Elliot Polster

 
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My first year at Western was a very difficult adjustment for me; I’d lived away from home before and been through challenging academic years. However, the combination of handling a new physical and social environment on campus and in a traditional residence (I lived in Delaware Hall), on top of more independent academic studying and learning to fully live on my own, was extremely overwhelming. The one thing I was certain of was that I enjoyed the lifestyle of living in residence and wanted to come back as a leader to relive Orientation Week from a position of knowledge and experience and to help mentor future first year students like myself through their transition into university.

With the help of my RA and a few Sophs in the building that I was friendly with, I put in application both Soph and to become an RA for my 2nd year, with the ultimate goal of Rez Staffing. I got interviews for both positions in January, but in the course of two weeks in February, was offered a Soph position at a residence that I did not want to live in (which I immediately considered a rejection from Delaware Hall), and got my rejection from Housing regarding my RA application.

I still remember remembering tearing up on the floor of the Rec Centre when I got the RA rejection email, finishing up my workout as quickly as possible, and going home and crying on the phone to my mom. Honestly, it was one of the first major positions I’d REALLY wanted that I applied to that I’d been rejected from, and the rejection stung worse than I could have imagined, especially with two of my best friends on my floor and many others I knew all getting offers. Every time “RA” became a topic of conversation, I immediately withdrew, and took 2 weeks to emotionally recover.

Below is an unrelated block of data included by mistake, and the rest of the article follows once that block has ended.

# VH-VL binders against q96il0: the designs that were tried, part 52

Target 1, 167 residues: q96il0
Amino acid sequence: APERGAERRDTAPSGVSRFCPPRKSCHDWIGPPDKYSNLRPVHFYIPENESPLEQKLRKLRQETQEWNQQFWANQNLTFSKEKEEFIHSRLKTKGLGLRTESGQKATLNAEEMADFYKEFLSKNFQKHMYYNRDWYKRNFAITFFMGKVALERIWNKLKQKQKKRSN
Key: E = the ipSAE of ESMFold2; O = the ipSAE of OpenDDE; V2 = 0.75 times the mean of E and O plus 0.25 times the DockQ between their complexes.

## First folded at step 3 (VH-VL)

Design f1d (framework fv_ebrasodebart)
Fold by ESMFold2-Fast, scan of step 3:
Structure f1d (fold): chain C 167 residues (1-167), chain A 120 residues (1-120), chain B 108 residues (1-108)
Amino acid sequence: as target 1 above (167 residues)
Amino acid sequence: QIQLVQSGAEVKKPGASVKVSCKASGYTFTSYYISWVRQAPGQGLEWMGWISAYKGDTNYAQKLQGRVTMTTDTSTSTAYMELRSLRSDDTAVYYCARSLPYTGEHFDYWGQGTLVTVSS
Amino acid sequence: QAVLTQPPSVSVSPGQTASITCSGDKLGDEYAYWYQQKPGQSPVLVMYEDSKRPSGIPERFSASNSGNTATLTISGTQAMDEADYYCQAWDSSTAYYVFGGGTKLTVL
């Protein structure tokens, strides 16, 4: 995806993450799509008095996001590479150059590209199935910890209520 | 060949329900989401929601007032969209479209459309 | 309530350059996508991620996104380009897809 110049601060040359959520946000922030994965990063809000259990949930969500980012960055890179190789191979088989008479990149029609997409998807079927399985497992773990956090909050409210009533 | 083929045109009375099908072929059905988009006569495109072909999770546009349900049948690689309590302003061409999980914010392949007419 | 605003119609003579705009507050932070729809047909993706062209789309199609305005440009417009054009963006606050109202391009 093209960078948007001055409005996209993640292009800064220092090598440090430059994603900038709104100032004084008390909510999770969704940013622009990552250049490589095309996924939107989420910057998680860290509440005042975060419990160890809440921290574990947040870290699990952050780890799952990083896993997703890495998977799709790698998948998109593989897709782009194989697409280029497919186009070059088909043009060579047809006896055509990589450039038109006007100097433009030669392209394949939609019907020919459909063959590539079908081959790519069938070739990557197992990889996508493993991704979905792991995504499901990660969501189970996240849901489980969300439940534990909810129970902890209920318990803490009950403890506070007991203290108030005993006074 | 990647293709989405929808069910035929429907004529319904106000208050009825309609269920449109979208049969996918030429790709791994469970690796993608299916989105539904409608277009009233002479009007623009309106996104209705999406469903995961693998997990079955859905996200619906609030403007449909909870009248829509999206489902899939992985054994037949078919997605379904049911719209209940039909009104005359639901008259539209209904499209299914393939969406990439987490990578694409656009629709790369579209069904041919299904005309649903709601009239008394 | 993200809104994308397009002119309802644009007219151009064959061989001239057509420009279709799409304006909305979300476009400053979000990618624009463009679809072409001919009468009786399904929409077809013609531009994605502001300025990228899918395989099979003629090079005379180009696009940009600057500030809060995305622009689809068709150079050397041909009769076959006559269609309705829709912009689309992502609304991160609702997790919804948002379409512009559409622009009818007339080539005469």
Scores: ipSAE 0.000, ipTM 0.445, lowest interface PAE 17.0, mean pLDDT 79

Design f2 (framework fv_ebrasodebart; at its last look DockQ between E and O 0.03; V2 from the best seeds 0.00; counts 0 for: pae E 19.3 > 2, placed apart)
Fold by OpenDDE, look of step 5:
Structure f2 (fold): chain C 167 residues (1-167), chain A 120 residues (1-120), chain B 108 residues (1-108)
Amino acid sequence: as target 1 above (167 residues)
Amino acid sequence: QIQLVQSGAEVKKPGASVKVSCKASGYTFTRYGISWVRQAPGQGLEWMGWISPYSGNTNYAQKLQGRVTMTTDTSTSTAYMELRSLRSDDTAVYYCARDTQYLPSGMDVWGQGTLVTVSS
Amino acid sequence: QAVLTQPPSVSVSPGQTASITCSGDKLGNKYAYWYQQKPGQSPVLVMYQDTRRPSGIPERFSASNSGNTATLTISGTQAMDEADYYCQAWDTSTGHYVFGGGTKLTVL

I look back on this experience almost exactly 3 years later having been a Soph in residence for 2 years, gaining many of my best friends and (excuse the cheese) a handful of unforgettable memories along the way. What would have happened had I ended up staffing in 2nd year? I’ll never know. But I can confidently look back and say that I am grateful for the experiences that Orientation has afforded me throughout my time at Western, and that I look back on that rejection not as a door that was closed, but as an experience that opened many others for me.